By Mara Vigevani/TPS
The Ministerial Committee for Legislation ratified on Sunday Justice Minister Ayelet Shaked’s bill proposal to impose fines on individuals who pay for sex.
The proposal will be submitted for approval on the Knesset floor when parliament returns from its summer holiday in October.
The proposal stipulates fines of up to NIS 1,500 for persons convicted of utilizing the services of a prostitute. A second offense within three years will lead to a doubling of the fine. The fines can be appealed in court; however, the court will also have the option of increasing the penalty up to NIS 14,400.
“(This is) another achievement in the struggle against prostitution,” said MK Shuli Moalem-Refaeli (Bayit Yehudi), a proponent of the law. “(Ratifying this measure) is an important milestone (for Israeli society) on the road to becoming an exemplary society that condemns the ongoing exploitation and abuse of prostitutes,” she said.
Opposition MK Shelly Yachimovich (Zionist Union) also praised the decision to target prostitutes’ customers with legal action.
“This is a historic landmark marking the beginning of the end of an era in which women are an accessory to trade in, severely harming their freedom, their bodies, and their souls,” she said.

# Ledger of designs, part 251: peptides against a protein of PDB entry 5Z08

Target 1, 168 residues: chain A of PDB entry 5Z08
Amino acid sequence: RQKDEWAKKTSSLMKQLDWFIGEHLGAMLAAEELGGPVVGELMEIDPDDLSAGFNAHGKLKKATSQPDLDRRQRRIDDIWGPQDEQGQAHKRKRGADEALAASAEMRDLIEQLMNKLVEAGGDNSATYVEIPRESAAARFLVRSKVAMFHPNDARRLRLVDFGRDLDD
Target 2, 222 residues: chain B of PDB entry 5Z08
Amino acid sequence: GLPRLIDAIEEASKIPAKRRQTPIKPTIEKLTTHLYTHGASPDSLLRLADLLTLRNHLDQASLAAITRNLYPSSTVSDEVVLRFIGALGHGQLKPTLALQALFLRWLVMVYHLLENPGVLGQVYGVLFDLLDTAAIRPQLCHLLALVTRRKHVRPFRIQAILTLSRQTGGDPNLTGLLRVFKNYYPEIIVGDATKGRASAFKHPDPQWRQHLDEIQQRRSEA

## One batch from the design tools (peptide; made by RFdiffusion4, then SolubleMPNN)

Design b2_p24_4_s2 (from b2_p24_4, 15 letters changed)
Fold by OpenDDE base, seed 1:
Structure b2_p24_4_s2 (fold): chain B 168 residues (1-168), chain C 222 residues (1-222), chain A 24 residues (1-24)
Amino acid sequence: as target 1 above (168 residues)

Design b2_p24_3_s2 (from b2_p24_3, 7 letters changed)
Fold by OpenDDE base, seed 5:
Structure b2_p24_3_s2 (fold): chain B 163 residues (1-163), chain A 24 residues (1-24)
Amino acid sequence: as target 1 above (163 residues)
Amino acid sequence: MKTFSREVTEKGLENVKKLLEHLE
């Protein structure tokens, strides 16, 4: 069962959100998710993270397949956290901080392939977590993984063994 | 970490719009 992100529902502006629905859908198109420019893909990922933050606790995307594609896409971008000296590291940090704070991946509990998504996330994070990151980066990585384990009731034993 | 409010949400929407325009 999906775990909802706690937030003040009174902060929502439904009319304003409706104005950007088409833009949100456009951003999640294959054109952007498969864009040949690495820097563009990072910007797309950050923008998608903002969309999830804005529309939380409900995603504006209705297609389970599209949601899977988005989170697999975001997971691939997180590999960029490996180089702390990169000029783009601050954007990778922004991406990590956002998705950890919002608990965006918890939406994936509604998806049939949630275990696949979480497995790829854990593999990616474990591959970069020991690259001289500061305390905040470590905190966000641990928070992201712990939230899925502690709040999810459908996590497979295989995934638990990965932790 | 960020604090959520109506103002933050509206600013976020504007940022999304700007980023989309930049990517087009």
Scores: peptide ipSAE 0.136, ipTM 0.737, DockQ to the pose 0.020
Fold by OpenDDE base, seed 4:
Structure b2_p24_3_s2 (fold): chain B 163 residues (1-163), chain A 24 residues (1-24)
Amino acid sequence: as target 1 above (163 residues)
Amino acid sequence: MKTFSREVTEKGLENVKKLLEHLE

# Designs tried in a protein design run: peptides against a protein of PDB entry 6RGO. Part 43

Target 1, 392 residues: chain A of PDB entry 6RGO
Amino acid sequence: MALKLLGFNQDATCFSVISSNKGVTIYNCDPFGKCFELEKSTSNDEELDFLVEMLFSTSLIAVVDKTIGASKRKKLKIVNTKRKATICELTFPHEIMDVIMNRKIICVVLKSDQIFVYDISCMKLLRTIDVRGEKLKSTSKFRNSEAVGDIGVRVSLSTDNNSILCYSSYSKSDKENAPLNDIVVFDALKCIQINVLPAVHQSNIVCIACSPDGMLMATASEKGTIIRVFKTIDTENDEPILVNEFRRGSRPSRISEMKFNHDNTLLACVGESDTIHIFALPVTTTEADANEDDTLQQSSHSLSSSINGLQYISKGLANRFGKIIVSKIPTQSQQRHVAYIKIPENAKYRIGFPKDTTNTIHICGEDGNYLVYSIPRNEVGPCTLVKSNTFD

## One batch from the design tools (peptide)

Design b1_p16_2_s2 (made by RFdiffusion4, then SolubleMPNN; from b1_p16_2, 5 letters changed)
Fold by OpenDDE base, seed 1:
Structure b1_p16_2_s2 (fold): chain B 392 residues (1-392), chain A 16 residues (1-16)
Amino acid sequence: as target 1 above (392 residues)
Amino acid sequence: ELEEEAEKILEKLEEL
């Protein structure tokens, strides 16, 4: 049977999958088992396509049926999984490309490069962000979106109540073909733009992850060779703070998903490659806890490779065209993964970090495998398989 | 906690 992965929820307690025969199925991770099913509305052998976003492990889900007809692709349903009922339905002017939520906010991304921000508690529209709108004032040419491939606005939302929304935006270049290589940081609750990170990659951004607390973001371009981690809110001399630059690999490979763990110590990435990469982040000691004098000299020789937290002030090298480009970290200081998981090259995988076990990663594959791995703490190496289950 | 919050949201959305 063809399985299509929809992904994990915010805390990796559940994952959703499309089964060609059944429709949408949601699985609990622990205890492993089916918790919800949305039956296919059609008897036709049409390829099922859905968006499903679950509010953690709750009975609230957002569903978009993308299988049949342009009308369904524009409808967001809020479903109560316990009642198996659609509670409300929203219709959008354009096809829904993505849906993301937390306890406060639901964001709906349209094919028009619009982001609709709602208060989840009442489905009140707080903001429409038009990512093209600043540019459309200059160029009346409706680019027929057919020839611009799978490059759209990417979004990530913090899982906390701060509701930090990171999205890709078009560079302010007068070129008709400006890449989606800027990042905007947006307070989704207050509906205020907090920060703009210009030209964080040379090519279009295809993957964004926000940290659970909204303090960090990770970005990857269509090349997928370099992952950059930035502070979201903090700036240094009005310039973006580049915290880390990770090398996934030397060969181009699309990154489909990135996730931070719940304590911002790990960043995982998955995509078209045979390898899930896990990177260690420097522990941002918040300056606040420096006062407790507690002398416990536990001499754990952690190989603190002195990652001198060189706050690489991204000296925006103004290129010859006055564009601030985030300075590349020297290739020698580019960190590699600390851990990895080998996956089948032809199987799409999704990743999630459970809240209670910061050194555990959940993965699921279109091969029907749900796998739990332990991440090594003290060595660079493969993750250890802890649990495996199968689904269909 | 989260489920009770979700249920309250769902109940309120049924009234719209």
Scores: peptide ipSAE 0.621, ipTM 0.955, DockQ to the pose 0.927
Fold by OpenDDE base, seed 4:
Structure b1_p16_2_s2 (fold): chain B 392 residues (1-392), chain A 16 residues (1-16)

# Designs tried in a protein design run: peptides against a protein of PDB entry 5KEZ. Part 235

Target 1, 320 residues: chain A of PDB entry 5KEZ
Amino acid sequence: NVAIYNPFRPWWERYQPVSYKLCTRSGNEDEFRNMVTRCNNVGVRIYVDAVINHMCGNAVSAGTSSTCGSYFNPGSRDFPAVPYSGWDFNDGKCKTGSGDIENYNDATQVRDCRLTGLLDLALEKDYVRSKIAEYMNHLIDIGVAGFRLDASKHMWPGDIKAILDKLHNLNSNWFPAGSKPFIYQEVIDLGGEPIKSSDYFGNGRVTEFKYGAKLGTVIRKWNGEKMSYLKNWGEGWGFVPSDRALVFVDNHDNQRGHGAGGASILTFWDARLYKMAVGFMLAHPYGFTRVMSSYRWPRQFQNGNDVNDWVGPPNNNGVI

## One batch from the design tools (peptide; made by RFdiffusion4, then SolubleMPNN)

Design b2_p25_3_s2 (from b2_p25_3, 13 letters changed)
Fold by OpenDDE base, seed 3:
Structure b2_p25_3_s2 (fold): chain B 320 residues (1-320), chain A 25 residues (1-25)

“The transfer of responsibility to those who carry out these acts on the bodies of weak women is both a moral and practical statement.”
MK Aliza Lavie (Yesh Atid), the chairwoman of the of Subcommittee on Combating Trafficking in Women and Prostitution, said the law would help to reduce the demand for prostitution
“I am convinced that through legislation, effective enforcement, rehabilitation, education and public awareness – we will dramatically reduce the scope of this phenomenon.”
During the discussions over the bill, Justice Minister Shaked clarified that the current legislation is just part of a broader program by the Ministries of Justice, Welfare, Education, and Health to offer assistance to sex workers and their customers. The program will deal with two main issues: Expanding therapeutic and healthcare options for prostitutes and persons buying sex from prostitutes and creating rehabilitation programs for women with a past as prostitutes.
In 2016, the Ministry of Social Affairs and the Ministry of Public Security published a survey that estimated the number of persons employed in prostitution in Israel at 12,000, mostly women, and the amount of money paid for prostitution in Israel at NIS 1.3 billion.